- Set a timer for 3 minutes.
- Play some games! Set out some of the items below in a “Potty Activity Basket” to help her practice the push.
Excellent Teaching Aids for Pushing
When she gets bored with these activities, introduce a game called “Thar’ She Blows!”
Ask your toddler to blow towards you and then, very dramatically, pretend to get blown completely out of the bathroom, struggling to re-enter because she’s blowing so hard! (Your toddler will find this HILARIOUS.)
The Potty Process: Wiping Skilz
Now that he’s got the push down pat, it’s time to work on his wiping skills. Teach him to reach behind and wipe from front to back. This way any excess feces doesn’t get wiped into his genitalia.
I would recommend using flushable wet wipes at first to help make sure he is wiping until there’s no more “residue” on the wipe. (An easy thing for him to remember!) Naturally, though, you’ll want to oversee this process until he can be trusted not to take 5,000 “wipes” to get the job done. 🙂
The Potty Process: Washing Like a Pro
After wiping, make sure you have a bathroom step stool so he can finish the potty process with a hand scrub. (I like this non-slip version. It’s amazing how far water can splash in the kids’ bathroom!)
Take him through how to turn on the correct taps to avoid boiling-lava-hot water, using the soap, rinsing it clean, and then drying with an appropriate hand towel. I know this seems simple to you, but he’s just learning and the more specific you teach these tiny steps, the better hygiene he will have in the future!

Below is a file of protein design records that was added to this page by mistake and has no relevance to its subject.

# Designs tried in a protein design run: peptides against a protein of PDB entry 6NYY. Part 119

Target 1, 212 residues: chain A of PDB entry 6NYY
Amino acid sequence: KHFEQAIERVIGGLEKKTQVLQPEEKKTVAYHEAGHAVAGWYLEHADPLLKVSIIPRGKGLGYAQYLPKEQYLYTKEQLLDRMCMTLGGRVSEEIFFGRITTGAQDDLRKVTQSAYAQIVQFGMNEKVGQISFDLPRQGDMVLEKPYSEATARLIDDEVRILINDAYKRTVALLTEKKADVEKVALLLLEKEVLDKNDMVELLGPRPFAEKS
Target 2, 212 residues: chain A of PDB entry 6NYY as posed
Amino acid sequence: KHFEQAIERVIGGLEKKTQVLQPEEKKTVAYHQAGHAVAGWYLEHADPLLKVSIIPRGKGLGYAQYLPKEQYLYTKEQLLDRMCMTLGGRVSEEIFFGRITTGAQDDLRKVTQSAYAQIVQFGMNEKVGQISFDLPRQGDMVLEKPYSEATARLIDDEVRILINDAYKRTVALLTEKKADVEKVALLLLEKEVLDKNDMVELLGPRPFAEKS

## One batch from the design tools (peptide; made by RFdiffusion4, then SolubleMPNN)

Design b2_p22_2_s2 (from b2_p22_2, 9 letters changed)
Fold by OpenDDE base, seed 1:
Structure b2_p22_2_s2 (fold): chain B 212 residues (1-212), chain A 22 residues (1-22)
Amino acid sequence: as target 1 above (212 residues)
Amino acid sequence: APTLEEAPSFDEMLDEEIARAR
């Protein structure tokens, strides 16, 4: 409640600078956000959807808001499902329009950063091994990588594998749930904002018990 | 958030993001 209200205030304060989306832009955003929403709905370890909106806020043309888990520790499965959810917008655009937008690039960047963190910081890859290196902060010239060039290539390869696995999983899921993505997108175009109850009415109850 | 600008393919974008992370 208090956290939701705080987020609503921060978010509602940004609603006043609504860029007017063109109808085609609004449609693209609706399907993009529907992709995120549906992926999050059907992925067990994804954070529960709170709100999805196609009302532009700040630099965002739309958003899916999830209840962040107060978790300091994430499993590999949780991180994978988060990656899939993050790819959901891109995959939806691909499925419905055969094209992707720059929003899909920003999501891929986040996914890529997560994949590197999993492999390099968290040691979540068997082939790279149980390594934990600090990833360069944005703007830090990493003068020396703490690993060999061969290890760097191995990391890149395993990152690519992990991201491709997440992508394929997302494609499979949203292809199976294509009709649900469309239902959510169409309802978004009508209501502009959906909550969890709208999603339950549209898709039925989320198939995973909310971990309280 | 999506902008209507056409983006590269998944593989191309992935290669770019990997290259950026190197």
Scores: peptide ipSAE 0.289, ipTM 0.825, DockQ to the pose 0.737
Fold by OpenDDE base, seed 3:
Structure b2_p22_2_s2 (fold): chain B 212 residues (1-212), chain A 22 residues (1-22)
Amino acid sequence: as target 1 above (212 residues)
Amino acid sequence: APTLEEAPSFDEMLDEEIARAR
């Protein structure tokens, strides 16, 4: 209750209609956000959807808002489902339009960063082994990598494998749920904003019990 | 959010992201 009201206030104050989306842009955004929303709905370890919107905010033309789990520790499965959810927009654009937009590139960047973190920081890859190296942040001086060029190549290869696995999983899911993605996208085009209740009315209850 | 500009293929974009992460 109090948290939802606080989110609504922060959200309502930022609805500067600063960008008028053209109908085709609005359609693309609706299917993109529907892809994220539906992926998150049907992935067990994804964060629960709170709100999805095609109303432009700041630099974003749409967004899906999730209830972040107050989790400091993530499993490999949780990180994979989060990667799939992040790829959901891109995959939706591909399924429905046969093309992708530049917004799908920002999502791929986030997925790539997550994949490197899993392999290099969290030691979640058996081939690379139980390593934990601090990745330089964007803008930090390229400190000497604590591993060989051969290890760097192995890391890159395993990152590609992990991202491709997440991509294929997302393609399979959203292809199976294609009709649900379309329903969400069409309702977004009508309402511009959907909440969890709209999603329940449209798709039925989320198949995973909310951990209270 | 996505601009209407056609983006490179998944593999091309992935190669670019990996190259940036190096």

BTW, if you haven’t adjusted the temperature on your hot water heater yet, this is the time to make sure that happens! To avoid burns, the Mayo clinic suggests setting your hot water heater to below 120°F (48.9°C).
The Potty Process: Rewarding Good Habits!
Now, before you actually start potty training, is a good time to introduce a few rewards for completing the Potty Process. Let her put a sticker or a check mark beside each stage of the potty process, or receive a small piece of candy or bonus playtime for completing all the steps!
I would encourage you to use little rewards to help her learn the potty process, before rewarding her for actually using the potty. This way, when you want her to concentrate on the ALERT her body is sending her that she needs to go sit on the toilet, she won’t also have to remember all the potty process steps. Those will be already established as habits!
Toddler Potty Training: Reward Charts
Potty Training Tip #7:
Plan “The Weekend”
You’ve been talking about it for weeks. He’s been practicing the Potty Process and seems to have a good grasp of the rhythm. The calendar has been circled and the three-day “weekend” has finally arrived.
This is it.
We’re going to tackle peeing AND pooping in the toilet this weekend. Yes, both. Why? Because we don’t want him to think he pees in the potty, but poops only when he has pants or a diaper on!
Okay, let’s break down the Potty Plan for each day.